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Open a Pop Up window

Submitted by Rolln on Wed, 03/09/2011 - 07:52

Hi there!

I have been trying to open a new pop up window using the window.open method on the login page. The reason for this is to open a window to a password reset page, however whenever I try it, I get errors. I've also tried using the [script language=Javascript 1.2] tag within the table cell and creating a window.open function and still no use. I do not want to open link in a new window because I do not want the URL of the password reset page to be displayed in the browser.

I did try using iFrame and having issues with it...

Any suggestions? What am I doing wrong?

Thanks!

Luminis Version:

Your post seems to be cut off at the end and missing some info.
What errors are you getting trying to use window.open?
Your post cuts off with "I've also tried using the". What other options have you tried?

Without knowing what you've done so far my first recommendation would be to add jQuery to your portal and use that to display the page.
http://choosedaily.com/1178/15-jquery-popup-modal-dialog-plugins-tutorials/

Tom
https://link.jwu.edu
Johnson and Wales University

Hi Tom!

Thanks for your suggestion, just curious, will JQuery work on the Login page? Because this is where it has to open from. You know the link on the login box that says 'Having Problems loging in? Click here' well I want to link that to our University's third party Password Reset software which the IT Dept purchased, I prefer NOT to use the target=_blank option.

While I have tried using inline Javascript code to open a new window, I do get a CP system error from the Login page. Will try to use JQuery...funny that was my first thought :)

And the information that was cut off was: "I've also tried using the [script language=Javascript 1.2] tag within the table cell and creating a window.open function and still no use. I do not want to open link in a new window because I do not want the URL of the password reset page to be displayed in the browser.

I did try using iFrame and having issues with it..."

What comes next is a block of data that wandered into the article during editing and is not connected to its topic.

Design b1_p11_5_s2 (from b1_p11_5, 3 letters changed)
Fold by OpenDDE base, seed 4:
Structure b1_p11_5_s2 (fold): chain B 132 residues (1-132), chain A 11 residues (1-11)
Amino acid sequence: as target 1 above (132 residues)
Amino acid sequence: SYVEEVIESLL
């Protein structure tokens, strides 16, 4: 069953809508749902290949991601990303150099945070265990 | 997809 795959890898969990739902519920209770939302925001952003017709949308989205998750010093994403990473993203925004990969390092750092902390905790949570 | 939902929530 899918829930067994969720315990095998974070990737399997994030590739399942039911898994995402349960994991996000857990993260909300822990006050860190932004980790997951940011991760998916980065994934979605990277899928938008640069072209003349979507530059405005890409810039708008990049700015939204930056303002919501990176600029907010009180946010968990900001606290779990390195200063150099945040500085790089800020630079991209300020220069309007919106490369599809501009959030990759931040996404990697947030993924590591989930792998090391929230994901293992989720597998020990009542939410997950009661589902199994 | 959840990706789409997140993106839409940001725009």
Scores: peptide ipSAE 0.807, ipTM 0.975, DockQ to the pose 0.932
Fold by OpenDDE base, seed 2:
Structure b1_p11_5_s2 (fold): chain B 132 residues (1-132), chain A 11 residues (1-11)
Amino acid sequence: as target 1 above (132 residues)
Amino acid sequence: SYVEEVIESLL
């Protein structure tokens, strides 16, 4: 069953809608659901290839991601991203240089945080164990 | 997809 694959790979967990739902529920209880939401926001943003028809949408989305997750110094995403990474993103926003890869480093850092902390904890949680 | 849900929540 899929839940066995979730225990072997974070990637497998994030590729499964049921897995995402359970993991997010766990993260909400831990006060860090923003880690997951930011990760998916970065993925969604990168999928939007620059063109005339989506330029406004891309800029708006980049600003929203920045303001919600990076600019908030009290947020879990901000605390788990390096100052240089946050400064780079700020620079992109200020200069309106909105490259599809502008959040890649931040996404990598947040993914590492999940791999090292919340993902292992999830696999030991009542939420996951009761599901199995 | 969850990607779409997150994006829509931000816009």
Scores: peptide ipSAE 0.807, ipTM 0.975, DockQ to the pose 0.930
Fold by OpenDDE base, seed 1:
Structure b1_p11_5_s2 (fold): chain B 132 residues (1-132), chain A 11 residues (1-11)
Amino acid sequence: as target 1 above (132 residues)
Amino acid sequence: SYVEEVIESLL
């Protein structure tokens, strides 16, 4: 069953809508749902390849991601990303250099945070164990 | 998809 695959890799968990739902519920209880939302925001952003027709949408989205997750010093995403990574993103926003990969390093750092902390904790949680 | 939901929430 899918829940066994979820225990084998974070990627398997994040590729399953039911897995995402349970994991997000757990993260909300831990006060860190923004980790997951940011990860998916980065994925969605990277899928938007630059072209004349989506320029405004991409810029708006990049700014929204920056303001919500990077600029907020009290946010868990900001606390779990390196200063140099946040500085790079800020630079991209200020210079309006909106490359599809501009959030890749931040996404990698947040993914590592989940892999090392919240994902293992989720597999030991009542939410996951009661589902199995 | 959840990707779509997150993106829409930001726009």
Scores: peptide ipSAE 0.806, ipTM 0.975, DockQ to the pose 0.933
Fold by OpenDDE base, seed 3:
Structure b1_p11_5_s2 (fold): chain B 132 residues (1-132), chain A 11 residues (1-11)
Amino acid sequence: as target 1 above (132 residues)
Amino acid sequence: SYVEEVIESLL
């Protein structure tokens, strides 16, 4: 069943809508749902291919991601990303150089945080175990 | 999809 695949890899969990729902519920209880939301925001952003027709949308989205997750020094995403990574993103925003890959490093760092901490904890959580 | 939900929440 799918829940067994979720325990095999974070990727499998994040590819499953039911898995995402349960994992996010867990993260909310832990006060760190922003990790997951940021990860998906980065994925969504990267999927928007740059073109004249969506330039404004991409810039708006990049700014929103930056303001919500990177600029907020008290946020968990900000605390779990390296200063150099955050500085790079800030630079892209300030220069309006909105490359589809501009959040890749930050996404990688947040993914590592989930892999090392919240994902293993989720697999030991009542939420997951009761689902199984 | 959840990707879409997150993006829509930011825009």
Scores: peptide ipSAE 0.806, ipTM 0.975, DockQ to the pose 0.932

Thanks for sharing a link, much appreciated!

Best
Roland
American University of Kuwait

We use jQuery on our login page.

Our login page is custom built though. There is a configman setting that changes which URL Luminis renders for this.

To make things slightly more complex, we actually have several custom login pages. Our non standard ones (i.e. for Applicants or Alumni) set a cookie and
our main login page checks for the cookie to redirect to the right one.

We also use some clunky normal javascript too.

Derek
University of Leeds, UK

Our login page uses jquery to pop up some links. Check it out: my.pcc.edu

You should use either CPIP or CAS for single sign-on into your password reset page. There is no reason that you should need to try and hide the URL, because it should not contain any personal information anyway.

Todd

Hi Todd

I do use CPIP for single sign on (SSO), and yes it does not contain any personal information, but that's not the issue. The issue is having a new window open to a third party Password Reset software purchased by the IT Department. I really do not fancy using target='_blank' option as I find this boring to say the least.

Hi Roland,

Is the reason you, and others, don't like target='_blank' because it is not part of XHTML strict? '_blank' is a valid attribute value in HTML5, so I'm not sure why those standards guys removed it from the XHTML strict DTD. Anyways, just curious as to why some developers avoid it.

Cheers,
Kerry

Another example is available at swan.clayton.edu. We use modal windows through the SimpleModal library (requires jQuery). The "Lookup Username," "New Students," and "Forgot Password" links do what you are wanting to do. The script that handles these is "swan_login_utils.js" and is not minified, so you should be able to learn from it.

One note, if you actually manage to get to the login page with JavaScript disabled (not easy to do because of the way Luminis does redirects *sigh*), the tools will still work. But you will see the URL to the tools. The modals just make it "pretty" for the user. Trying to hide the actual URL is futile, because the user's client _has_ to request data from it at some point. All the user has to do is look to see what requests were made to get the data for the page.